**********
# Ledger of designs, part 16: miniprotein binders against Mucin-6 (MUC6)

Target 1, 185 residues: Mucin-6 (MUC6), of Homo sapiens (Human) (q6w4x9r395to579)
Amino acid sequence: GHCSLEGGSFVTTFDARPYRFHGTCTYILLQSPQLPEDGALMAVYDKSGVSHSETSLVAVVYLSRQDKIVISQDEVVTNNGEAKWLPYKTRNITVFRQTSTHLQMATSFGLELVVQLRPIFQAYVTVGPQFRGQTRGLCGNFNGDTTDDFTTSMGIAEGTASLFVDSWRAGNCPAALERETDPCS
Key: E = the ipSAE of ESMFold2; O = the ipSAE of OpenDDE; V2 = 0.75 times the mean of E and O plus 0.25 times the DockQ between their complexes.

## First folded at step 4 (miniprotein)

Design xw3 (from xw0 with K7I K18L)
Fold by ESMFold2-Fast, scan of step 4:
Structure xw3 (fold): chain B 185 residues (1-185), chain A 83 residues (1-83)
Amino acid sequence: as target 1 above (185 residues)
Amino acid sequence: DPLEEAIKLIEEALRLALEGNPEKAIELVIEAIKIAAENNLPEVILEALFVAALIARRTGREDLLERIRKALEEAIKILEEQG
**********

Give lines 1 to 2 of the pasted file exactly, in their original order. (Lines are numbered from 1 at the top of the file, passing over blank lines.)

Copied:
# Ledger of designs, part 16: miniprotein binders against Mucin-6 (MUC6)

Target 1, 185 residues: Mucin-6 (MUC6), of Homo sapiens (Human) (q6w4x9r395to579)